When you've been in the ski movie game for as long as most of the big name production houses out there, year after year the struggle to create a film that is as fresh and unique is difficult. Snow can only get so deep, lines can only get so steep, and the number of accessible, skiable mountain ranges is finite.

Thankfully for ski moviegoers, companies like Level 1 place the necessity for creativity at the top of their checklists when producing a new film.

"We take a lot of pride in being different," says co-director Josh Berman, who started Level 1 out of his college dorm room back in 1999. "We want to be unique, we don't want to be like the other guys."

Josh Berman and Freedle Coty, co-directors of the film, address the crowd. PHOTO: Laura Obermeyer

Premiering their 19th annual film, Zig Zag, last Saturday night in front of a packed crowd in Denver, Colorado, Level 1 proved to be just that. Breaking away from a narrator driven storyline they have used for their last two films, Level 1 decided to ditch the commentary for Zig Zag and let the skiing do all the talking. With no superfluous slo-mo or lifestyle shots, Zig Zag's message is clear—less talk, more skiing.

Since the beginning, Level 1 has put a much heavier emphasis on skiing's street scene than other film companies, swapping out heli bumps and skiing spines for bungee cord tow-ins and sliding handrails. In true Level 1 fashion, Zig Zag comes straight out of the gate with an opening street segment shot in Sweden featuring Scandanavian shredders like Kim Boberg and Oliver Karlberg who make you question what's physically possible on a pair of skis.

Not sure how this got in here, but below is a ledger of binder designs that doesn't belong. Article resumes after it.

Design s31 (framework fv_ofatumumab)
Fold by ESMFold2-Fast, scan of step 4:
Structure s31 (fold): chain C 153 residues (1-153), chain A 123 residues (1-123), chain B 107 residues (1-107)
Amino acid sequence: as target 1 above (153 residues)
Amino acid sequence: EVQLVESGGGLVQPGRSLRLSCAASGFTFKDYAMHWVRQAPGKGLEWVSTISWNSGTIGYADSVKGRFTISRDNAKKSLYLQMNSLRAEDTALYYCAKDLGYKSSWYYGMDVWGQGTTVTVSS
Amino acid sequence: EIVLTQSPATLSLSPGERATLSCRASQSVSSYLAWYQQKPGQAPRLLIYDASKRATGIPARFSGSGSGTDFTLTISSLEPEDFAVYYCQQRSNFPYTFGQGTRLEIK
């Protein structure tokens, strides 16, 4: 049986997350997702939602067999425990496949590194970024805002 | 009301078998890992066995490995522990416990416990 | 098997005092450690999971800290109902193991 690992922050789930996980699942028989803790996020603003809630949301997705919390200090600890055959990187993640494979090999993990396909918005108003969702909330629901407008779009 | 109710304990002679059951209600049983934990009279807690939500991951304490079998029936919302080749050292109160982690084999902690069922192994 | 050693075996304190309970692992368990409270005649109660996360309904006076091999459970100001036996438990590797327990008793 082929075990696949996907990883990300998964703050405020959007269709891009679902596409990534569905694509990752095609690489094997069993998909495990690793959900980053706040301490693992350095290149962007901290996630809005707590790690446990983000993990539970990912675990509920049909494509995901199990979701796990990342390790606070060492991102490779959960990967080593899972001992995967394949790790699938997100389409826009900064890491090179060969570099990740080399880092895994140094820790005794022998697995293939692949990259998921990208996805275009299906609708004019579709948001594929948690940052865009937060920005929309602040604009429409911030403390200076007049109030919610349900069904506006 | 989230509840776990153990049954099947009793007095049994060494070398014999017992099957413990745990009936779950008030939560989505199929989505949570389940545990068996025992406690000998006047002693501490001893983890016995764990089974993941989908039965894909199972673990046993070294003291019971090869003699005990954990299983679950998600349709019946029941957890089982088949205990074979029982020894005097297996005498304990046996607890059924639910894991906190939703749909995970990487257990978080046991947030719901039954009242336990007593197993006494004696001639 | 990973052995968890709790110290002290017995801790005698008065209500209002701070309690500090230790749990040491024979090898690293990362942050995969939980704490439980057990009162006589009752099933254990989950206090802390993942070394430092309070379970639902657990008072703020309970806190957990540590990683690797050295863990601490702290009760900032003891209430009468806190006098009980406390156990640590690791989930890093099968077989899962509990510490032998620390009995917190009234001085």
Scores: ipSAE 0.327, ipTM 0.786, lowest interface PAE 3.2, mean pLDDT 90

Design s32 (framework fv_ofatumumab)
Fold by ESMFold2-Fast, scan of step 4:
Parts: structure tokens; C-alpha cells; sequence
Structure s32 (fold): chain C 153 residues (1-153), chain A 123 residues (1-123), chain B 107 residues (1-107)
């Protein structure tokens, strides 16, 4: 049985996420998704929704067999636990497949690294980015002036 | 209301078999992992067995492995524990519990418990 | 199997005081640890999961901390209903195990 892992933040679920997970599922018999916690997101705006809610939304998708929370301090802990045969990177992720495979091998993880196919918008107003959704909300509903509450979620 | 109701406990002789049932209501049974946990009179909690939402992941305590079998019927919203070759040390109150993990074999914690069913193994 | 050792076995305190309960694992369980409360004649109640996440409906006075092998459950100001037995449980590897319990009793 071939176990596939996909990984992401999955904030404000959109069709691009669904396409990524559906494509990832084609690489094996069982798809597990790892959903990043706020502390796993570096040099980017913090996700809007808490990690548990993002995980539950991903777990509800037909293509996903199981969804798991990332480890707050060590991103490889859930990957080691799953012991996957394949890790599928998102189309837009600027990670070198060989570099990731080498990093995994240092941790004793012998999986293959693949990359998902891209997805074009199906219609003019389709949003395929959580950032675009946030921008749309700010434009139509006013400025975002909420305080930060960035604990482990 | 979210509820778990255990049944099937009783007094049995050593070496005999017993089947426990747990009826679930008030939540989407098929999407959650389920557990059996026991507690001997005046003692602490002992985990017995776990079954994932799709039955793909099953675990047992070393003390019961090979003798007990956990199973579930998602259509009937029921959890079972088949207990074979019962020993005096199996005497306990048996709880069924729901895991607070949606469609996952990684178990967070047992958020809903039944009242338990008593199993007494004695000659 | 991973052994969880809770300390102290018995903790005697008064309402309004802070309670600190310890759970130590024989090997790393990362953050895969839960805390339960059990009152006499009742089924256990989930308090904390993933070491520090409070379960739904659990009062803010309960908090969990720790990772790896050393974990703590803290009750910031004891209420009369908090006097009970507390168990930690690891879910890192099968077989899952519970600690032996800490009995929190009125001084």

In addition to featuring some of the industry's top tier street skiers, Level 1 also does an incredible job of highlighting their athletes’ versatility. Rather than focusing on locations, Zig Zag puts the skiers at the core of their segments, giving talents like Sami Ortlieb the ability to showcase his skills and creativity both in the park and in the backcountry.

Zig Zag still appeals to the powder hound in all of us. Featuring the likes of Thayne Rich, KC Deane, and Chris Logan getting their fill on endless face shots and massive backcountry booters.

And with a closing segment starring Parker White sending it off some of the biggest features I've seen in recent memory, you're sure to leave the theater thinking the same thing—enough talking about skiing already, let's put our boots on and get out there.

Zig Zag Trailer